Two years ago I was brought into St. Lukes Hospital in Orange County NY for a severely injured left leg. I was carried in on a stretcher by EMTs, followed by my abuser. I was given a room and got immediate attention by the staff, and the team of medical personnel did a wonderful job in stabilizing me and taking care of my injured body. With my abuser at my side, I was asked questions by the staff members, questions like “how did this happen?”. My husband answered for me, naturally, he wanted to hide the abuse and conceal the truth. I was afraid, in shock, and immobile, and I lied that night in the ER. For a few moments, I was taken out of my small hospital room and was wheeled off to get X-rays. I was alone, finally. Nurses tried to make conversation with me and asked what had happened, and I told them “my husband did this to me”. The conversation was over at that point, and everyone became uncomfortable. I got my X-rays not too long after the conversation and found that I had three breaks in my left leg, and I needed surgery. I went home with my abuser that night.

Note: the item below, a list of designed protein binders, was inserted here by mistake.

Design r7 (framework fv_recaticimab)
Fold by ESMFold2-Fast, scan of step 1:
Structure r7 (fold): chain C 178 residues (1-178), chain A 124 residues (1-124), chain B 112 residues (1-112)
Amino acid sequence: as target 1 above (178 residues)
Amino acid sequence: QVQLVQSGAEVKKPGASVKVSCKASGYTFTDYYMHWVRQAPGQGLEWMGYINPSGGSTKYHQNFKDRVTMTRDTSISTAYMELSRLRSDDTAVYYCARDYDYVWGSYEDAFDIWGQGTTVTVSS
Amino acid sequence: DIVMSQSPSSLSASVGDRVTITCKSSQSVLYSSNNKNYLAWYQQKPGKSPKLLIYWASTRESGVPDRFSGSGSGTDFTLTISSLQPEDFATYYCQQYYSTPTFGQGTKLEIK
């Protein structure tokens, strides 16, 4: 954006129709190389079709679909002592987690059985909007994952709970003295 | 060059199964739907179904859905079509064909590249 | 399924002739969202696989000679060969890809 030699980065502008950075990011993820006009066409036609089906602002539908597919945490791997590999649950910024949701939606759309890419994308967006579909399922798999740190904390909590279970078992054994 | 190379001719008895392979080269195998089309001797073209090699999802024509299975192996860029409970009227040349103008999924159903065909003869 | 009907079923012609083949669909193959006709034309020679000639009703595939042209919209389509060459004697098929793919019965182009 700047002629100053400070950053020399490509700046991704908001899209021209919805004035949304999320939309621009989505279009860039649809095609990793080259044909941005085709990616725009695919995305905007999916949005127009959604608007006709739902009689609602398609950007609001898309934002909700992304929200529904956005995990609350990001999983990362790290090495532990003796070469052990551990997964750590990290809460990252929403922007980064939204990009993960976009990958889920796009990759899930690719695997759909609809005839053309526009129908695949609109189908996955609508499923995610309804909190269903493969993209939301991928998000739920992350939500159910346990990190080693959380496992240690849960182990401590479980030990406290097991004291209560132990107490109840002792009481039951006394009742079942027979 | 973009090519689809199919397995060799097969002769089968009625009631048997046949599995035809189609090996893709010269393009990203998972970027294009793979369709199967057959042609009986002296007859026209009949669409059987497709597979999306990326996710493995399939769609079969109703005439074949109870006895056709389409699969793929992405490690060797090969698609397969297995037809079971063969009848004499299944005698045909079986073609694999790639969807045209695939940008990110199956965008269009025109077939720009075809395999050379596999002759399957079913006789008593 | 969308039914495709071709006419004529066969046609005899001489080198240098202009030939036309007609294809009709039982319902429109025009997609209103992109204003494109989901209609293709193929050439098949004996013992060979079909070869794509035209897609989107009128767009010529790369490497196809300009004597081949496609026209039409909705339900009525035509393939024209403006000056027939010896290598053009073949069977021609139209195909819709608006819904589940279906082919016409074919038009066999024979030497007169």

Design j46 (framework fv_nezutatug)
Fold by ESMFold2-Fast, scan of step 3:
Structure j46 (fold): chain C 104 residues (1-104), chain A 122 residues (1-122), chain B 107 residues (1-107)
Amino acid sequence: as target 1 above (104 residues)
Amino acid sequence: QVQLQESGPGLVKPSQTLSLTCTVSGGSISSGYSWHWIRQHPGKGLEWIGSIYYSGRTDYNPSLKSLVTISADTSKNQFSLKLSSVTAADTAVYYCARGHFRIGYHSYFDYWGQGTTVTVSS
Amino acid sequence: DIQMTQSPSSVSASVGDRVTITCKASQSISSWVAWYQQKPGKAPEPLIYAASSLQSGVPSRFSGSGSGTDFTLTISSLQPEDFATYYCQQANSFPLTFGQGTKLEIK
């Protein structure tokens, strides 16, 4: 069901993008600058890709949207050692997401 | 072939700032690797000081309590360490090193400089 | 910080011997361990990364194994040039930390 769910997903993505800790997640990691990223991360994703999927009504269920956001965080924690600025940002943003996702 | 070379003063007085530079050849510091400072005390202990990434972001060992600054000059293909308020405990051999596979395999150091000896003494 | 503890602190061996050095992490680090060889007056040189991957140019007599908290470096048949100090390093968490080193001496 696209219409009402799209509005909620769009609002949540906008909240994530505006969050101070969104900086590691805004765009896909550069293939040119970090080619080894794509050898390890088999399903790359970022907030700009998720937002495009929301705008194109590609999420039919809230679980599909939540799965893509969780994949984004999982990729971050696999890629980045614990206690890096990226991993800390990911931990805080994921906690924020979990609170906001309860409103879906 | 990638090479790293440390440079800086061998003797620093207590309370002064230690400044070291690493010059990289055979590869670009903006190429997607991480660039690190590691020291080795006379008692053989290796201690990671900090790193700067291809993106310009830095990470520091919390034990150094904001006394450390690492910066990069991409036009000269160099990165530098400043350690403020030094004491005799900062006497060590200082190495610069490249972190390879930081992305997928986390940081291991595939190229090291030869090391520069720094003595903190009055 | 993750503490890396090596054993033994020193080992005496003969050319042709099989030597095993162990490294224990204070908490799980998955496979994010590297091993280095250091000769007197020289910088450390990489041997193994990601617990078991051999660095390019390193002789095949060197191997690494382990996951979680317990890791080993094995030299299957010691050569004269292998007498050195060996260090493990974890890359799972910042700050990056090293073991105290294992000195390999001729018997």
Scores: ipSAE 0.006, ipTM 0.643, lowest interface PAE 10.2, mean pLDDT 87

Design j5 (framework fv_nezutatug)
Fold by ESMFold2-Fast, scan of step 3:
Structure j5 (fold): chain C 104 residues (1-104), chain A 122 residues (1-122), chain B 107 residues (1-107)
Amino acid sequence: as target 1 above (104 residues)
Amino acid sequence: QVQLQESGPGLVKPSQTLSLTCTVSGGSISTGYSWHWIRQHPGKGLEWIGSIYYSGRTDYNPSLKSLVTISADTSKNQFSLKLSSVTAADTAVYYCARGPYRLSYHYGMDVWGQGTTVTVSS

Today was court. Today I was prepared for a trial for my order of protection in Rockland County NY, under Judge Christopher. While preparing for my trial, I realized that the way a scene of a domestic violence crime is handled by law enforcement and medical personnel is critical for the victim. In my case, I was never once separated from my abuser the day of the injury, not when the police arrived, and not when I got into the ER. This changed everything. I was too afraid to tell the truth about what had happened to me to the officers when the injury took place, and I was too afraid to tell my Dr. what happened to me at the hospital because my abuser was hovering over me the whole time. My abuser was at my side the entire night, helping the police file a false police report, his version, and telling the Dr. that my injury was a result of “playing around/wrestling”. Looking back on this situation, both at my home with the police and at the hospital, I’ve realized that had the hospital staff been trained in recognizing the signs of DV, my case against my abuser would have been stronger today. It is critical to have accurate accounts of what happened at the scene of any violent crime, especially DV crimes, because too often, battered women are too afraid to report abuse to the police. In my case, even though I sustained severe injuries, there are no reports stating that the injuries stemmed from abuse. Thankfully, I did file an amended police report about the abuse at a later date, but I was lucky.